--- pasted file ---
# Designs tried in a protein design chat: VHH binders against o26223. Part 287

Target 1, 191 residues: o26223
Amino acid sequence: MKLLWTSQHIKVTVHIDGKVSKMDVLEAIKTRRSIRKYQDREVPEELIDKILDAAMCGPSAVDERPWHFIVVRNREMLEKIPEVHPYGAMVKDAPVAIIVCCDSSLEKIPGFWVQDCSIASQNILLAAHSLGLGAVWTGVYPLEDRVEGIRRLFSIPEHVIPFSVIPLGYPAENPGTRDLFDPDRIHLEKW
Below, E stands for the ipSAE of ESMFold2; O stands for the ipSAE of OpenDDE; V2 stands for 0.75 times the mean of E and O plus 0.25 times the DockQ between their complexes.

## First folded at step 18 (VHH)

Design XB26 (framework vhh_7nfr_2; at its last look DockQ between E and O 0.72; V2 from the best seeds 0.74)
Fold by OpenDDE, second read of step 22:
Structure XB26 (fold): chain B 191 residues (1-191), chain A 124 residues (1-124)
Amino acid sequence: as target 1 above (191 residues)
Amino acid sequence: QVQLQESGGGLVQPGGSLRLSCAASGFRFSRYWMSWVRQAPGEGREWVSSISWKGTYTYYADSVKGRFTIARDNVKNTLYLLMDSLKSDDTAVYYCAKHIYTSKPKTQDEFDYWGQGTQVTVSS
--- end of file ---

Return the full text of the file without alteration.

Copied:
# Designs tried in a protein design chat: VHH binders against o26223. Part 287

Target 1, 191 residues: o26223
Amino acid sequence: MKLLWTSQHIKVTVHIDGKVSKMDVLEAIKTRRSIRKYQDREVPEELIDKILDAAMCGPSAVDERPWHFIVVRNREMLEKIPEVHPYGAMVKDAPVAIIVCCDSSLEKIPGFWVQDCSIASQNILLAAHSLGLGAVWTGVYPLEDRVEGIRRLFSIPEHVIPFSVIPLGYPAENPGTRDLFDPDRIHLEKW
Below, E stands for the ipSAE of ESMFold2; O stands for the ipSAE of OpenDDE; V2 stands for 0.75 times the mean of E and O plus 0.25 times the DockQ between their complexes.

## First folded at step 18 (VHH)

Design XB26 (framework vhh_7nfr_2; at its last look DockQ between E and O 0.72; V2 from the best seeds 0.74)
Fold by OpenDDE, second read of step 22:
Structure XB26 (fold): chain B 191 residues (1-191), chain A 124 residues (1-124)
Amino acid sequence: as target 1 above (191 residues)
Amino acid sequence: QVQLQESGGGLVQPGGSLRLSCAASGFRFSRYWMSWVRQAPGEGREWVSSISWKGTYTYYADSVKGRFTIARDNVKNTLYLLMDSLKSDDTAVYYCAKHIYTSKPKTQDEFDYWGQGTQVTVSS